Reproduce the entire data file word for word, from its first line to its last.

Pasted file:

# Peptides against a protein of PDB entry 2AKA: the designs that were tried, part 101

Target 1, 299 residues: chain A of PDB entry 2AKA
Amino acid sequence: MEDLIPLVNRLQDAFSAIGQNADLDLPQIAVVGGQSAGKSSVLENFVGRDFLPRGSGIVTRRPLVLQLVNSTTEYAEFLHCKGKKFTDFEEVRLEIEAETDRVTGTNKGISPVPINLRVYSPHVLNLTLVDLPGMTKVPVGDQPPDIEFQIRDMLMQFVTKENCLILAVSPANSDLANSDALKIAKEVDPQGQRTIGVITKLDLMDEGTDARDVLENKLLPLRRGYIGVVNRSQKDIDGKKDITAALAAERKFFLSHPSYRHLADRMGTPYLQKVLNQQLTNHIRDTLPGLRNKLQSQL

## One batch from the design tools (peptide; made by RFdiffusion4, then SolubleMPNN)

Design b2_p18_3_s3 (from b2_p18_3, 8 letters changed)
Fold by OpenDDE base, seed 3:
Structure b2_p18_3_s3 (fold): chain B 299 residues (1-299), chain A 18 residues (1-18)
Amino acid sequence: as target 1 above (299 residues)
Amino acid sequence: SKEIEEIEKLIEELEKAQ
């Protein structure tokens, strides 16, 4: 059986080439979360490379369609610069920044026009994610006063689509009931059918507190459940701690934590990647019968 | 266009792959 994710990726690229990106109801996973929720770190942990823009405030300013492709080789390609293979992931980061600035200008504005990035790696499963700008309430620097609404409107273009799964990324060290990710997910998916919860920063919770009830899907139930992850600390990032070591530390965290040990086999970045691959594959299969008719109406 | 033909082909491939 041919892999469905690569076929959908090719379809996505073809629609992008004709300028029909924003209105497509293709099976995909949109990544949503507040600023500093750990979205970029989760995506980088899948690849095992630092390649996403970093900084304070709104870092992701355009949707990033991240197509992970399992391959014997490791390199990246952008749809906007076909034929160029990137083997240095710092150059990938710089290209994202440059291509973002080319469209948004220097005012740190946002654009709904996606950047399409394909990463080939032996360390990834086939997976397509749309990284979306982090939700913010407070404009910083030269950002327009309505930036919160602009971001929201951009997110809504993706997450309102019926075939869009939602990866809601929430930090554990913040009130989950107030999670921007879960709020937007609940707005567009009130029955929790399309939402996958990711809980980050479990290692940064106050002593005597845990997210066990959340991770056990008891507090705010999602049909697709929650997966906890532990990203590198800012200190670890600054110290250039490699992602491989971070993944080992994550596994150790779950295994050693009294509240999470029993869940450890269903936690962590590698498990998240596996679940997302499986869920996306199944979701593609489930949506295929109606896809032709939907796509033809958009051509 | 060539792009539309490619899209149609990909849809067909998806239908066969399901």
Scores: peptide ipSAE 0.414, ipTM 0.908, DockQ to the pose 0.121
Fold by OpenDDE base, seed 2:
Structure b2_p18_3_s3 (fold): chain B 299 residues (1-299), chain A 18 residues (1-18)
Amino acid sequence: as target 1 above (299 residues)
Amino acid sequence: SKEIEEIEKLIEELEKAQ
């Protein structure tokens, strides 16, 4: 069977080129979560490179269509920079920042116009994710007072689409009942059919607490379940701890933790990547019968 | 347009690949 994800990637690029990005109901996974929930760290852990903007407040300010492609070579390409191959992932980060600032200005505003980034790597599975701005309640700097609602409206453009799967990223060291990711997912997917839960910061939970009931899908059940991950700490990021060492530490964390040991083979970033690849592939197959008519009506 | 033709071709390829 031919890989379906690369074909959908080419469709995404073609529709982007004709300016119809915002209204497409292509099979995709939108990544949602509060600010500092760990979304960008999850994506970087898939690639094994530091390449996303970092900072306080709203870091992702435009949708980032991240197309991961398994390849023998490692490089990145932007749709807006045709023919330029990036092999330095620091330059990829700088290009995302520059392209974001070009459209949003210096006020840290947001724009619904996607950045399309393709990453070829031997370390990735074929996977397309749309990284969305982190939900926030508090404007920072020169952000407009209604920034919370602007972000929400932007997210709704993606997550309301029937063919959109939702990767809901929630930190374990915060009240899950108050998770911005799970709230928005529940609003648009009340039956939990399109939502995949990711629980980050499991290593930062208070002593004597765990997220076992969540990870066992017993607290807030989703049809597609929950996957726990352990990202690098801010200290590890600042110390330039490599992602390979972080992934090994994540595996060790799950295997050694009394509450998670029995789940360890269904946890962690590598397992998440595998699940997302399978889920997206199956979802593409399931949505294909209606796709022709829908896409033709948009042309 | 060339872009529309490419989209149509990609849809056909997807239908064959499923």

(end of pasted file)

# Peptides against a protein of PDB entry 2AKA: the designs that were tried, part 101

Target 1, 299 residues: chain A of PDB entry 2AKA
Amino acid sequence: MEDLIPLVNRLQDAFSAIGQNADLDLPQIAVVGGQSAGKSSVLENFVGRDFLPRGSGIVTRRPLVLQLVNSTTEYAEFLHCKGKKFTDFEEVRLEIEAETDRVTGTNKGISPVPINLRVYSPHVLNLTLVDLPGMTKVPVGDQPPDIEFQIRDMLMQFVTKENCLILAVSPANSDLANSDALKIAKEVDPQGQRTIGVITKLDLMDEGTDARDVLENKLLPLRRGYIGVVNRSQKDIDGKKDITAALAAERKFFLSHPSYRHLADRMGTPYLQKVLNQQLTNHIRDTLPGLRNKLQSQL

## One batch from the design tools (peptide; made by RFdiffusion4, then SolubleMPNN)

Design b2_p18_3_s3 (from b2_p18_3, 8 letters changed)
Fold by OpenDDE base, seed 3:
Structure b2_p18_3_s3 (fold): chain B 299 residues (1-299), chain A 18 residues (1-18)
Amino acid sequence: as target 1 above (299 residues)
Amino acid sequence: SKEIEEIEKLIEELEKAQ
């Protein structure tokens, strides 16, 4: 059986080439979360490379369609610069920044026009994610006063689509009931059918507190459940701690934590990647019968 | 266009792959 994710990726690229990106109801996973929720770190942990823009405030300013492709080789390609293979992931980061600035200008504005990035790696499963700008309430620097609404409107273009799964990324060290990710997910998916919860920063919770009830899907139930992850600390990032070591530390965290040990086999970045691959594959299969008719109406 | 033909082909491939 041919892999469905690569076929959908090719379809996505073809629609992008004709300028029909924003209105497509293709099976995909949109990544949503507040600023500093750990979205970029989760995506980088899948690849095992630092390649996403970093900084304070709104870092992701355009949707990033991240197509992970399992391959014997490791390199990246952008749809906007076909034929160029990137083997240095710092150059990938710089290209994202440059291509973002080319469209948004220097005012740190946002654009709904996606950047399409394909990463080939032996360390990834086939997976397509749309990284979306982090939700913010407070404009910083030269950002327009309505930036919160602009971001929201951009997110809504993706997450309102019926075939869009939602990866809601929430930090554990913040009130989950107030999670921007879960709020937007609940707005567009009130029955929790399309939402996958990711809980980050479990290692940064106050002593005597845990997210066990959340991770056990008891507090705010999602049909697709929650997966906890532990990203590198800012200190670890600054110290250039490699992602491989971070993944080992994550596994150790779950295994050693009294509240999470029993869940450890269903936690962590590698498990998240596996679940997302499986869920996306199944979701593609489930949506295929109606896809032709939907796509033809958009051509 | 060539792009539309490619899209149609990909849809067909998806239908066969399901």
Scores: peptide ipSAE 0.414, ipTM 0.908, DockQ to the pose 0.121
Fold by OpenDDE base, seed 2:
Structure b2_p18_3_s3 (fold): chain B 299 residues (1-299), chain A 18 residues (1-18)
Amino acid sequence: as target 1 above (299 residues)
Amino acid sequence: SKEIEEIEKLIEELEKAQ
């Protein structure tokens, strides 16, 4: 069977080129979560490179269509920079920042116009994710007072689409009942059919607490379940701890933790990547019968 | 347009690949 994800990637690029990005109901996974929930760290852990903007407040300010492609070579390409191959992932980060600032200005505003980034790597599975701005309640700097609602409206453009799967990223060291990711997912997917839960910061939970009931899908059940991950700490990021060492530490964390040991083979970033690849592939197959008519009506 | 033709071709390829 031919890989379906690369074909959908080419469709995404073609529709982007004709300016119809915002209204497409292509099979995709939108990544949602509060600010500092760990979304960008999850994506970087898939690639094994530091390449996303970092900072306080709203870091992702435009949708980032991240197309991961398994390849023998490692490089990145932007749709807006045709023919330029990036092999330095620091330059990829700088290009995302520059392209974001070009459209949003210096006020840290947001724009619904996607950045399309393709990453070829031997370390990735074929996977397309749309990284969305982190939900926030508090404007920072020169952000407009209604920034919370602007972000929400932007997210709704993606997550309301029937063919959109939702990767809901929630930190374990915060009240899950108050998770911005799970709230928005529940609003648009009340039956939990399109939502995949990711629980980050499991290593930062208070002593004597765990997220076992969540990870066992017993607290807030989703049809597609929950996957726990352990990202690098801010200290590890600042110390330039490599992602390979972080992934090994994540595996060790799950295997050694009394509450998670029995789940360890269904946890962690590598397992998440595998699940997302399978889920997206199956979802593409399931949505294909209606796709022709829908896409033709948009042309 | 060339872009529309490419989209149509990609849809056909997807239908064959499923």